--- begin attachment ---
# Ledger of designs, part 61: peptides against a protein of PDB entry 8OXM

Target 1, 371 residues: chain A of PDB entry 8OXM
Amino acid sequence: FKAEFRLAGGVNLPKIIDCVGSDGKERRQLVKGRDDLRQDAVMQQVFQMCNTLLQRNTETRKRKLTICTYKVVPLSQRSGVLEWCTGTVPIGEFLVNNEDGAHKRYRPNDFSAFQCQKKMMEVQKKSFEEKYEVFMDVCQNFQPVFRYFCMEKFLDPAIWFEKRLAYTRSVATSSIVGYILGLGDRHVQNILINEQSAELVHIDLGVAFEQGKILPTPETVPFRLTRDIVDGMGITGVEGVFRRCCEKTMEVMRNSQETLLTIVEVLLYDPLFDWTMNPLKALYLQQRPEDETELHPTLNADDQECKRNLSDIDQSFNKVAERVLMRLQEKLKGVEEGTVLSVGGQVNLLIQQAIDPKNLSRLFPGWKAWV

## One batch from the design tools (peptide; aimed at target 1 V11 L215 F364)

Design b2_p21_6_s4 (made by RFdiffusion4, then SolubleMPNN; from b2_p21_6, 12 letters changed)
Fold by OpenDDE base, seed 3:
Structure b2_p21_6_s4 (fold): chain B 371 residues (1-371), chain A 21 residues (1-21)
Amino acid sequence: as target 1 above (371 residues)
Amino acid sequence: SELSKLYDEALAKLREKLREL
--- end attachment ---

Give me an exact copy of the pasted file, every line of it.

# Ledger of designs, part 61: peptides against a protein of PDB entry 8OXM

Target 1, 371 residues: chain A of PDB entry 8OXM
Amino acid sequence: FKAEFRLAGGVNLPKIIDCVGSDGKERRQLVKGRDDLRQDAVMQQVFQMCNTLLQRNTETRKRKLTICTYKVVPLSQRSGVLEWCTGTVPIGEFLVNNEDGAHKRYRPNDFSAFQCQKKMMEVQKKSFEEKYEVFMDVCQNFQPVFRYFCMEKFLDPAIWFEKRLAYTRSVATSSIVGYILGLGDRHVQNILINEQSAELVHIDLGVAFEQGKILPTPETVPFRLTRDIVDGMGITGVEGVFRRCCEKTMEVMRNSQETLLTIVEVLLYDPLFDWTMNPLKALYLQQRPEDETELHPTLNADDQECKRNLSDIDQSFNKVAERVLMRLQEKLKGVEEGTVLSVGGQVNLLIQQAIDPKNLSRLFPGWKAWV

## One batch from the design tools (peptide; aimed at target 1 V11 L215 F364)

Design b2_p21_6_s4 (made by RFdiffusion4, then SolubleMPNN; from b2_p21_6, 12 letters changed)
Fold by OpenDDE base, seed 3:
Structure b2_p21_6_s4 (fold): chain B 371 residues (1-371), chain A 21 residues (1-21)
Amino acid sequence: as target 1 above (371 residues)
Amino acid sequence: SELSKLYDEALAKLREKLREL